First, it was humid and horrible. Not at all conducive to doing yard work, so I delayed as long as possible, and besides, I was yakking with a friend via email.
First job was to fix the pergola light. As previously mentioned it had blown and the ceramic bit of the lamp had fused to the ceramic bit of the fitting. Floyd is a funny little sausage, a lot like 48, he likes to watch you work (hey, council worker in a previous life?), but I think he'd probably be able to do the job if he had to! He watched me as I dragged his huge dogbox from under the light fitting so I could put up the little stepladder under it. I turned off the power and climbed up the two steps.
Carefully unscrewing the single screw which held the glass front on the fitting I thought to myself, "Must be careful not to lose that screw." With one of grandma's good steak knives I tried to get the piece off, but it was awkward. I used the end of the screwdriver as a mallet and gave the knife a couple of taps. The bit came off, there is still a bit there I just can't get it off, and the lamp fitted in fine so I left it. I closed the front of the lamp, but the seal had fallen out of its track. Bloody thing. The glass isn't fixed either, as the silicone or whatever they used to fix it when it was new has just lost its stick. So I thought "Must be careful not to drop that glass..."
I pushed the seal back into its slot and pushed the front of the light fitting back up again, put the screw in, and began to screw it together. Something was wrong, it wouldn't fit properly. The glass had moved up a bit, so I had to open it and try again. Finally it was perfect... I started to tighten the screw again and... bloody screw fell out of the fitting, I must have shaken or something. It fell on the concrete, bounced, and shot into the grass. I looked and looked, and so did Floyd, and we couldn't find it.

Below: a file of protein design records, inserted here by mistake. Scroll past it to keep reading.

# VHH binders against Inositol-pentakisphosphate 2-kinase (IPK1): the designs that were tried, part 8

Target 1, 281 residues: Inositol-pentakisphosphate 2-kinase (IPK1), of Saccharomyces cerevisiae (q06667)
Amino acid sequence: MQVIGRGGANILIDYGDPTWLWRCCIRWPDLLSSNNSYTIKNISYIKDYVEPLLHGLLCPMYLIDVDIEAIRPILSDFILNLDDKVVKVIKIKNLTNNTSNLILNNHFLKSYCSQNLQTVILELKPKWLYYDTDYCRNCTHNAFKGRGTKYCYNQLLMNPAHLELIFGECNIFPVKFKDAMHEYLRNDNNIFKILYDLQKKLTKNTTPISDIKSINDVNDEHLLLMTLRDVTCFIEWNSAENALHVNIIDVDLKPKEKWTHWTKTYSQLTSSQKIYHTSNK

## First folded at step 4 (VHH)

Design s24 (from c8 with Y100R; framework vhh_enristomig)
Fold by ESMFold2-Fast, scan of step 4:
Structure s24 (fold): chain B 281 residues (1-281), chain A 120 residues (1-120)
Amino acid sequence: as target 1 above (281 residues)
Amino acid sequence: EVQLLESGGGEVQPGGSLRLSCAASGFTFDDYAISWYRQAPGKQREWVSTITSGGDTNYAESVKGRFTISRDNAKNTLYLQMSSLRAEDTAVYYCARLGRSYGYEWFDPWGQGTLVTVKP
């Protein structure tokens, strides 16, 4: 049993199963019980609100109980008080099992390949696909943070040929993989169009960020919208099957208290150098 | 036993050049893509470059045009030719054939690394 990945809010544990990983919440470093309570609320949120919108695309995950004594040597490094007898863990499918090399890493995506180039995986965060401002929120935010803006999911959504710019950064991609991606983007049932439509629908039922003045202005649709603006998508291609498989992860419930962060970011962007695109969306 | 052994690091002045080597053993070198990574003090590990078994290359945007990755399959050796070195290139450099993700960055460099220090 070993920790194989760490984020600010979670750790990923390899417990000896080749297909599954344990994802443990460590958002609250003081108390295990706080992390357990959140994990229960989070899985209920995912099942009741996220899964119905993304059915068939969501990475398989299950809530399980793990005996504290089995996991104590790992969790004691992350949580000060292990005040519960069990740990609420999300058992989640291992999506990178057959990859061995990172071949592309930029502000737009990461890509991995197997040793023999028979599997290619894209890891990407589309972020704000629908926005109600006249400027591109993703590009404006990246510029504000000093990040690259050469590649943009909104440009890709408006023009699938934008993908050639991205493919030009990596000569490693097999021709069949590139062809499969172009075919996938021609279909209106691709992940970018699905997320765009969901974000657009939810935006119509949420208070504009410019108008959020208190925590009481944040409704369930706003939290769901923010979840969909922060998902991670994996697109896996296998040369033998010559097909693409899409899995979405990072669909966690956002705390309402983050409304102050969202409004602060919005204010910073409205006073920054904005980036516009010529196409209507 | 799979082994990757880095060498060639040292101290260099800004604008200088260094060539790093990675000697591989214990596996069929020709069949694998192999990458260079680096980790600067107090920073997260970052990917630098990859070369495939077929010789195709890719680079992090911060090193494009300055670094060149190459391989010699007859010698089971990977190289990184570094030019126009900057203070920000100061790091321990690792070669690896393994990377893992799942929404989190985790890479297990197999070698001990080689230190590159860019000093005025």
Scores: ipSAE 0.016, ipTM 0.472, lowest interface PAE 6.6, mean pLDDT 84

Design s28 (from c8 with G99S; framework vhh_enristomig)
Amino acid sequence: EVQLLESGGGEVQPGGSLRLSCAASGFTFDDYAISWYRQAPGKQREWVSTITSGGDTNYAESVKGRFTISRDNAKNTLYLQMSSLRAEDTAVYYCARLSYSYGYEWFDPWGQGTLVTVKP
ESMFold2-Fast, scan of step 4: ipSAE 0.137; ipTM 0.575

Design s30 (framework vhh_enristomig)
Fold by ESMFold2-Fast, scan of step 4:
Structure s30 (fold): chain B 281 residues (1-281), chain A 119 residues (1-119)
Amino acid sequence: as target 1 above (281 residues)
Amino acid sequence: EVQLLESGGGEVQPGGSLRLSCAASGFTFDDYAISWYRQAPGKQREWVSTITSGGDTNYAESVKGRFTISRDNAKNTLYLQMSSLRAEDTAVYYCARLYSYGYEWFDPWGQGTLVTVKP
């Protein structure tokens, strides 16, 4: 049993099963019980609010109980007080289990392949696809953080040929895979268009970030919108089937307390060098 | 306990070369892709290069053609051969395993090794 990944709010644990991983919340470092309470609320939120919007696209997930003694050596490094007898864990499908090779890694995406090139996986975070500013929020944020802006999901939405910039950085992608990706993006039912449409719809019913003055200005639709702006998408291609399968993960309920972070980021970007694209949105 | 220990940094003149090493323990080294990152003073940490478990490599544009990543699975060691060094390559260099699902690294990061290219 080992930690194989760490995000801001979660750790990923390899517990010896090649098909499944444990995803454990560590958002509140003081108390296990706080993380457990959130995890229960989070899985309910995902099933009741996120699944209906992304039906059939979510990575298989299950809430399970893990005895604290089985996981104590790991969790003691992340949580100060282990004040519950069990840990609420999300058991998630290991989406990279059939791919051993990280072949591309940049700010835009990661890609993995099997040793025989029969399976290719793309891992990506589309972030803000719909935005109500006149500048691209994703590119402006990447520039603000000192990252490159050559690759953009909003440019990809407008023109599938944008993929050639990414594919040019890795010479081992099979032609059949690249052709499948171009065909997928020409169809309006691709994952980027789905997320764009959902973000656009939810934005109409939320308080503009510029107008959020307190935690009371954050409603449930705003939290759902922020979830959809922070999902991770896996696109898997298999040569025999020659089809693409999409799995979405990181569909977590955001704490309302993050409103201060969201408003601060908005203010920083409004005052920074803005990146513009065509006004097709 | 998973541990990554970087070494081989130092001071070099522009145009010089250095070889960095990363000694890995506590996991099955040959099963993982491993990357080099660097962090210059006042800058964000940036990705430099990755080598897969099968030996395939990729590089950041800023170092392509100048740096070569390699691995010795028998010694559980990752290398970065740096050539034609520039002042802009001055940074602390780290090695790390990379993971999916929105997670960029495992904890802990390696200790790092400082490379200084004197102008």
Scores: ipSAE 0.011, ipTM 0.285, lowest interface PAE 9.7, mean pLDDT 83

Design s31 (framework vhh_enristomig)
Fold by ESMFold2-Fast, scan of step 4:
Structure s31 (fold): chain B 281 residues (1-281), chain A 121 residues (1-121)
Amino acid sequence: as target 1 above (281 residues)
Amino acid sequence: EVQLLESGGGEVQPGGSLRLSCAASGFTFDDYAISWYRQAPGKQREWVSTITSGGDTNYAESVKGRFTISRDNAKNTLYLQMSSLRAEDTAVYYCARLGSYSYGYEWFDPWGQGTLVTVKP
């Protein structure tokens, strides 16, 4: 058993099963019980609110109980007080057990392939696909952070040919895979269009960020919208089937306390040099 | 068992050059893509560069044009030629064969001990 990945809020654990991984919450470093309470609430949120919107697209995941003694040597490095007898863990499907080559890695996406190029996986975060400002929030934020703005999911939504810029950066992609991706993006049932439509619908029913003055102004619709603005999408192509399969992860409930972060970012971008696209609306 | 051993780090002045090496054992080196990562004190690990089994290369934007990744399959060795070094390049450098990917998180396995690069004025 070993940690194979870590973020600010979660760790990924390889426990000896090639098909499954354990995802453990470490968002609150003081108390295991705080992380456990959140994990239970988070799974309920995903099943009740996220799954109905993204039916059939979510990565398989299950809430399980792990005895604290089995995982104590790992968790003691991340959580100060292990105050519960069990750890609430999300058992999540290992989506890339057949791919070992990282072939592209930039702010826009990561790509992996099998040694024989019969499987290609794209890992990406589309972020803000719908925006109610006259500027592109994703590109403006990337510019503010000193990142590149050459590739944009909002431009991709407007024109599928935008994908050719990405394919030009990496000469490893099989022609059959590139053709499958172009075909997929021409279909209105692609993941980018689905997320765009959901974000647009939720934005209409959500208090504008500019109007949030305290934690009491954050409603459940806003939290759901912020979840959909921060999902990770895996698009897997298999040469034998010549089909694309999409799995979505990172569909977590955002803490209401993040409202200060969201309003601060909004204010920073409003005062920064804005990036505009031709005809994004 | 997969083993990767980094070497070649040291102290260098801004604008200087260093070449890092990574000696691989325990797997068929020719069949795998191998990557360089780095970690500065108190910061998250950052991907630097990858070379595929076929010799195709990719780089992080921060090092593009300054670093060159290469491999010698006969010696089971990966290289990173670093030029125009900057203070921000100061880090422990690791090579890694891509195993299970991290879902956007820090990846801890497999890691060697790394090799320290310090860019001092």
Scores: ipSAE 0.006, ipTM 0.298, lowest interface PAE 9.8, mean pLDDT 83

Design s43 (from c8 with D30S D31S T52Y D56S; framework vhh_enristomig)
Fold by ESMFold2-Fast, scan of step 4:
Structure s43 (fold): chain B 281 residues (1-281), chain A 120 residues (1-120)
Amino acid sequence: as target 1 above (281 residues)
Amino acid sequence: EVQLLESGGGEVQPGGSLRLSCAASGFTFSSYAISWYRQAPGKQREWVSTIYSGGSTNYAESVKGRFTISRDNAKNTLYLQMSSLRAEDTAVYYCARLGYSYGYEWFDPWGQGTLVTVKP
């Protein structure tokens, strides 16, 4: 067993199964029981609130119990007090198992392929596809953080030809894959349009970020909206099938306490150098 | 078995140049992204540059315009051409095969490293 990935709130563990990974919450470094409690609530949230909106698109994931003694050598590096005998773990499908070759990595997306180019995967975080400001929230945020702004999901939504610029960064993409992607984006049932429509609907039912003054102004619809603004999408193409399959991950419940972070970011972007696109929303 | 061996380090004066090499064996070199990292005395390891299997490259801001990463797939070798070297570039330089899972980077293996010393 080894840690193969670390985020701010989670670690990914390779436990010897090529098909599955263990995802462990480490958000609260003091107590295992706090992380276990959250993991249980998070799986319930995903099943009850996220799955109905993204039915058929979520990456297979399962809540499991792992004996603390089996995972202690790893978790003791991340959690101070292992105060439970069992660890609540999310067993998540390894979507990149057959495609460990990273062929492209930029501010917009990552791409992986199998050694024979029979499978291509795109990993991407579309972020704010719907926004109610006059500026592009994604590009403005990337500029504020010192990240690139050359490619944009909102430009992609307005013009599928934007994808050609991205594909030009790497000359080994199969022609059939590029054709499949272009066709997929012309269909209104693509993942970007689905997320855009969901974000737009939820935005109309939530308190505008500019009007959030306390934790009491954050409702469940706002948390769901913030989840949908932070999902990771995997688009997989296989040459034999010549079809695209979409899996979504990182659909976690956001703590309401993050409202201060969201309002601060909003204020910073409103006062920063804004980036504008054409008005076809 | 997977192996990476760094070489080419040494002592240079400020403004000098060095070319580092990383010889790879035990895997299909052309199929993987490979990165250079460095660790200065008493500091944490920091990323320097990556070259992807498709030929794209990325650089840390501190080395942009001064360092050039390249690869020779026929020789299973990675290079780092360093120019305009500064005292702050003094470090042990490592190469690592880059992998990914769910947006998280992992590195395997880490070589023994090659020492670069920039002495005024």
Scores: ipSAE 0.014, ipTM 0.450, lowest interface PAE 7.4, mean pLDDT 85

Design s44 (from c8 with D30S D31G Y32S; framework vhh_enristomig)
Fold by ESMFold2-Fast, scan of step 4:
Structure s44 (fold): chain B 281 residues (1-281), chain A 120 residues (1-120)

Back inside, in the dark (no power, remember), scratching around looking for somewhere I might have a screw. I found a pack which came with something that I didn't end up using and, hallelulja, one fitted. Of course, every torch I own has flat batteries.
That job done I put the step ladder back inside and shooed Floyd out of the way to push his dog box back against the house. We had a bit of a play and Mr Showoff demonstrated to me that he could now jump up on top of his dogbox. Bloody hell. First time and he did it! He jumped up there a couple of times, just to show me that he could I think!
Into the shed and start up the mower to cut the grass in the dog yard. It's as high as the fence (over 4 feet tall). Floyd was going crazy because I was in the shed and then down the back. He was realling barking hysterically. I was mowing the yard when I realised that Meg was running around... Floyd was outside the fence, Meg was in with me. Floyd had jumped the little fence around the pergola yard and wriggled out of his collar.
So, after the drama of mowing, first I had a flat tyre, then I ran out of petrol, and wouldn't start again after I filled the tank, arrgh, and the grass was so long I had to mow it back and forward, and it's not finished yet, we played. Floyd wasn't interested in jumping over the fence, but then again there was nothing to distract him from tormenting Meg.
However, Meg gets her own back, when I call Floyd and he wants to come, Meg will stop him from coming to me! She's a monster! Something's been biting her ears, I'll have to get something for that. I think it's the flies.
So, here's some pix of the kids playing...
And now, 60 Minutes is on TV. And the Gazans are pissing and moaning about how hard done by they are. It's about the tunnel rats. It's the only way the poor Gazans get fresh meat (and weapons and ammo).
If they hadn't destroyed what the Israelis left behind and if they weren't so bloody murderous and destructive, they'd be able to farm and look after their own food needs.
And of course, the spokes talking head is an Irishman who has obviously been totally conned.